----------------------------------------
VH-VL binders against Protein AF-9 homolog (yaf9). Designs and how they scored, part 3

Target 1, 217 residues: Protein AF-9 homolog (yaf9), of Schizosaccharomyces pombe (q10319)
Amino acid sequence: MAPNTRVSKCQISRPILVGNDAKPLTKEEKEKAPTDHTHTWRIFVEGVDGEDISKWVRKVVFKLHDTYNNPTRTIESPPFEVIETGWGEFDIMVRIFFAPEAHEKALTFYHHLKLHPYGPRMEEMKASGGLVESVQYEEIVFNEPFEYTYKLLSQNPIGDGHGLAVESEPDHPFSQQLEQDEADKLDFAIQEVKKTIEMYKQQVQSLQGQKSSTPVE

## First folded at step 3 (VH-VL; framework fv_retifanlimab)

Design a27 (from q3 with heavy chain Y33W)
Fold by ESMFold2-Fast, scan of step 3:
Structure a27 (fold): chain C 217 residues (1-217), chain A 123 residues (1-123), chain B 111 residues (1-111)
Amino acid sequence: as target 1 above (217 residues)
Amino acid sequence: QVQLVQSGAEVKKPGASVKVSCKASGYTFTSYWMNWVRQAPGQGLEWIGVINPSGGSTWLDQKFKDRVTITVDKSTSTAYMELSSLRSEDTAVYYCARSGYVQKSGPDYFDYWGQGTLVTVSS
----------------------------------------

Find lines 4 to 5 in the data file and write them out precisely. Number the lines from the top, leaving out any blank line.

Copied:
## First folded at step 3 (VH-VL; framework fv_retifanlimab)

Design a27 (from q3 with heavy chain Y33W)